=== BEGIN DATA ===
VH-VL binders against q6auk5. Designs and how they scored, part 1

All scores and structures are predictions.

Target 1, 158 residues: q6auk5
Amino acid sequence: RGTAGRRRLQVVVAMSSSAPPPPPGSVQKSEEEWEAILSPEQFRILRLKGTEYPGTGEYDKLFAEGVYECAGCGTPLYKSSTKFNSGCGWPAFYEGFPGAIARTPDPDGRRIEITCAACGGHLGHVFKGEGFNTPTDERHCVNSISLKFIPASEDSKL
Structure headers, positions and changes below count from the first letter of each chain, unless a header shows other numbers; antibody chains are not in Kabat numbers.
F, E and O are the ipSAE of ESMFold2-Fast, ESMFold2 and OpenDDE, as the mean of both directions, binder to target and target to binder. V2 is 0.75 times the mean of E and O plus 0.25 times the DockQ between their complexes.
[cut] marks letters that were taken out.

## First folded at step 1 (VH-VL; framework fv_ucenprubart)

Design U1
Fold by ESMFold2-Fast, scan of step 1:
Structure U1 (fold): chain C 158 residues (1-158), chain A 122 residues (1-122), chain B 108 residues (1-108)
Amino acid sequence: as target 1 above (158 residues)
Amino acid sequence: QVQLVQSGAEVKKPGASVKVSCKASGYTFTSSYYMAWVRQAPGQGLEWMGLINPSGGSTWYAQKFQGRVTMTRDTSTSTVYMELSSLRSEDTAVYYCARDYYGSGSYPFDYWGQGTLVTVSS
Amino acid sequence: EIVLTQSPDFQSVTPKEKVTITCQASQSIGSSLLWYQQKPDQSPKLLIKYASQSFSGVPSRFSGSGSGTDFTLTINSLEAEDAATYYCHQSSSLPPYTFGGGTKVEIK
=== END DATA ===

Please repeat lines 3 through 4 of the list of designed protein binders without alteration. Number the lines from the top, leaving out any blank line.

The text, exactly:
Target 1, 158 residues: q6auk5
Amino acid sequence: RGTAGRRRLQVVVAMSSSAPPPPPGSVQKSEEEWEAILSPEQFRILRLKGTEYPGTGEYDKLFAEGVYECAGCGTPLYKSSTKFNSGCGWPAFYEGFPGAIARTPDPDGRRIEITCAACGGHLGHVFKGEGFNTPTDERHCVNSISLKFIPASEDSKL